The Isle of Wight turns to dinosaurs for tourism boost
"Dinosaurs are huge," says the Isle of Wight's tourism chief David Thornton as he talks about the latest approach to reviving the island's visitor numbers.
He is turning to creatures who inhabited the island 125 million years ago to help sell it to potential tourists in a new £1m "Year of the Dinosaur" campaign
Tourism accounts for about a third of the island's economy, but the downturn and competition from domestic and international holiday destinations meant 2012 summer visitor numbers were 11% down on 2010.
Belfast's Titanic links, St Ives' art attractions and Liverpool's Beatles connections have shown how having a unique selling point can help in the world of destination marketing. For the island, that means its dinosaurs.
The Isle of Wight has already been named as Britain's "dinosaur capital" by the National History Museum and there have been two major fossil finds there this year.
Its soft exposed cliffs make it one of the most significant places in Europe for prehistoric finds - something which attracts scientists and family fossil hunters alike.
"Obviously as tourist marketing people we're trying to bottle that, stick a label on it and get it on the shelf to try and attract as many people as possible," said Mr Thornton.
'Back to life'
Visit Isle of Wight, a new public-private consortium, has funded dinosaur-themed TV advertising, branding on trains and hovercraft, as well as a social media campaign.
A partnership with Twentieth Century Fox and BBC Worldwide aims to cash in on the Walking with Dinosaurs: The 3D Movie due for release over Christmas.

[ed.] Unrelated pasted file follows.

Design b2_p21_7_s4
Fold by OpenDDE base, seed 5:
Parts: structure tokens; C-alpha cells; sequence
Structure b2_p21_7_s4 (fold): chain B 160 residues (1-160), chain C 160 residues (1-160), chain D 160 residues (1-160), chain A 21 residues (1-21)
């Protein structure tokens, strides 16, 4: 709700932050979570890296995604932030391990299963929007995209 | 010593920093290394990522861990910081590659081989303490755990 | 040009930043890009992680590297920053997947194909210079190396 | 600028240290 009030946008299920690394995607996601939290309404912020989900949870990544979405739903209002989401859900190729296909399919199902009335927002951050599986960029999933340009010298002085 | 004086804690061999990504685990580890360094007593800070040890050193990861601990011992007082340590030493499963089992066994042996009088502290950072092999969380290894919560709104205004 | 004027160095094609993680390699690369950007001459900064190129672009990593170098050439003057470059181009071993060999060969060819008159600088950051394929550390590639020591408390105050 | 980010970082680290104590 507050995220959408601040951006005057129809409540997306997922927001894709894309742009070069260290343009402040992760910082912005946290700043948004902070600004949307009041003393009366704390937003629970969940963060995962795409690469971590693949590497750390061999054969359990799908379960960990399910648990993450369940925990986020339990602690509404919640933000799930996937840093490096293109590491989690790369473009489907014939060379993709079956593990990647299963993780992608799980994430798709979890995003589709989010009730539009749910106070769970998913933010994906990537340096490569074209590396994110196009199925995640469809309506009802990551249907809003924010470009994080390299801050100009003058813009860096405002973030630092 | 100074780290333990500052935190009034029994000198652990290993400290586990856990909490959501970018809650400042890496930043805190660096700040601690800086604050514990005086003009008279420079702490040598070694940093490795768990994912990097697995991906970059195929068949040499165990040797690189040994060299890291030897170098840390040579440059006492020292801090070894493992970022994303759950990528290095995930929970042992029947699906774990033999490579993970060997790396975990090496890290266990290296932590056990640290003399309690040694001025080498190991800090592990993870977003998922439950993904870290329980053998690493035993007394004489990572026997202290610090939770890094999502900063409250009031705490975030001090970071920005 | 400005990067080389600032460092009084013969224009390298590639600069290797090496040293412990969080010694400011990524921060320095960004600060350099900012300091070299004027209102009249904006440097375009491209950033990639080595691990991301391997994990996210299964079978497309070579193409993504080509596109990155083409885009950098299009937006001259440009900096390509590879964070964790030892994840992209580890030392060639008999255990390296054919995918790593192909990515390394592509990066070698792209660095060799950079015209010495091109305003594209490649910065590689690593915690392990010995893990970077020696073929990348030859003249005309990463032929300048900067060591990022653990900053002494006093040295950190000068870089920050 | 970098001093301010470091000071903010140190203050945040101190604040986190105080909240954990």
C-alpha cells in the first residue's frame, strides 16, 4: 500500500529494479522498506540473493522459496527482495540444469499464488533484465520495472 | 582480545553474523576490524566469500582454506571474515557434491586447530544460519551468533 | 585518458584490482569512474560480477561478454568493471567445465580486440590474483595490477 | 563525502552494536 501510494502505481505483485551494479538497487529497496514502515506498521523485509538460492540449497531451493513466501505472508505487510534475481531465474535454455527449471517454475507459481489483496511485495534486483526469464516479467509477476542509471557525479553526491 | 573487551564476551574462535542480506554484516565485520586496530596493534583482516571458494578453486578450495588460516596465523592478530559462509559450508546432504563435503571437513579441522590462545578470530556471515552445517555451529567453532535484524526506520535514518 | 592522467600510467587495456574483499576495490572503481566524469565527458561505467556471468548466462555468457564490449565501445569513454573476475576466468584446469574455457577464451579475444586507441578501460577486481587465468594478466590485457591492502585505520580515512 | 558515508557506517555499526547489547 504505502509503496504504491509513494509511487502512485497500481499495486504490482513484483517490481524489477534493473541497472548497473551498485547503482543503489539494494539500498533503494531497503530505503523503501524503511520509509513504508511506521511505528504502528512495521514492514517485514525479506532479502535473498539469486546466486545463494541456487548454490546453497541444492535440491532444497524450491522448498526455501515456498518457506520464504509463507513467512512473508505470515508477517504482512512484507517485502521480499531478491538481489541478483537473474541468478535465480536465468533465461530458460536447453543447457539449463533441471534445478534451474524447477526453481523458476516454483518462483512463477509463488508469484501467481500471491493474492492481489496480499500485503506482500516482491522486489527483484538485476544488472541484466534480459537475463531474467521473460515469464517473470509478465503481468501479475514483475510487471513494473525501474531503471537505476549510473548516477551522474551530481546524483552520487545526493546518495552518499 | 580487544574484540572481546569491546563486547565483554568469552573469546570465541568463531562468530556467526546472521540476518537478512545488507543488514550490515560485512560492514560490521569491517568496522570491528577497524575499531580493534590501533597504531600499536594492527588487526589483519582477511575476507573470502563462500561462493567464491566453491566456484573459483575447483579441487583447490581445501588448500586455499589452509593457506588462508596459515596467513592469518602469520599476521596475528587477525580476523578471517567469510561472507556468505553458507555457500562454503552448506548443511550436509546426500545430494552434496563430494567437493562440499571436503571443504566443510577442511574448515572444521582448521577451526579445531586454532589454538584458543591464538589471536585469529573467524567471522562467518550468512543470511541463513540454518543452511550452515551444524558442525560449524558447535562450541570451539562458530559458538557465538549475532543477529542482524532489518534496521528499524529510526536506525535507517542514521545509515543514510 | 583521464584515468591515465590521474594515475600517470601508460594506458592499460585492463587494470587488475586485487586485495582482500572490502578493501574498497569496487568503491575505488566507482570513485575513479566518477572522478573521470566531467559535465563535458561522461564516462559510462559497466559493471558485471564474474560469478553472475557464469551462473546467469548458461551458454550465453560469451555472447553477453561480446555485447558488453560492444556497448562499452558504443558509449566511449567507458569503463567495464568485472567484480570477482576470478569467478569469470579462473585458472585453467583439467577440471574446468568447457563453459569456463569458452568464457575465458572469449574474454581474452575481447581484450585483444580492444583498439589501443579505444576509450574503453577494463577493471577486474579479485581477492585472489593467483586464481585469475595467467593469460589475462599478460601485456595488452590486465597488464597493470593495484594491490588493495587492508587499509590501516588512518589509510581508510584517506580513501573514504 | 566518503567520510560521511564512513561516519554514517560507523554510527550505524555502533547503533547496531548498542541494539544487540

An augmented reality smartphone app allows users to view dinosaurs from the movie "brought back to life" at various points on the island.
Local palaeontologist Martin Simpson, known as the "The Fossil Man", runs fossil-hunting tours.
He said: "I've been waiting 30 years for this - when I came here no-one was promoting all this, now it's called 'Dinosaur Island'.
"People are becoming aware of our heritage. It is the place for dinosaurs in Europe."
Although the campaign is mainly about persuading people from London and the home counties to make a trip "abroad" to the island, Visit Isle of Wight is also looking further afield.
Among a group of journalists brought to the island on a publicity tour, Kounteya Sinha, of the Times of India, said the island could be a "big hit" among its readers.
"The fact is it would be extremely short-sighted of any tourist body not to look to the Asian market. Millions come to London already - it's just a hop away from London, but they won't come if they don't know about it.
"The greatest thing about Indian tourists is that they move in herds - just like dinosaurs do.
"They come with children and always look to do something with children. This is the perfect mix - sun, sea, sand and dinosaurs. I love it, it's beautiful."
The success of the campaign will ultimately be gauged by how many visitors cross the Solent.
Beyond a desired "increase" in footfall, Mr Thornton would not be drawn on any specific figures.
But inevitably, any seaside destination is at the mercy of the great British summer weather.
"In the past the destination has probably over relied on a blue sky and a sunny day. This is about getting growth through widening the season at other times of year," said Mr Thornton.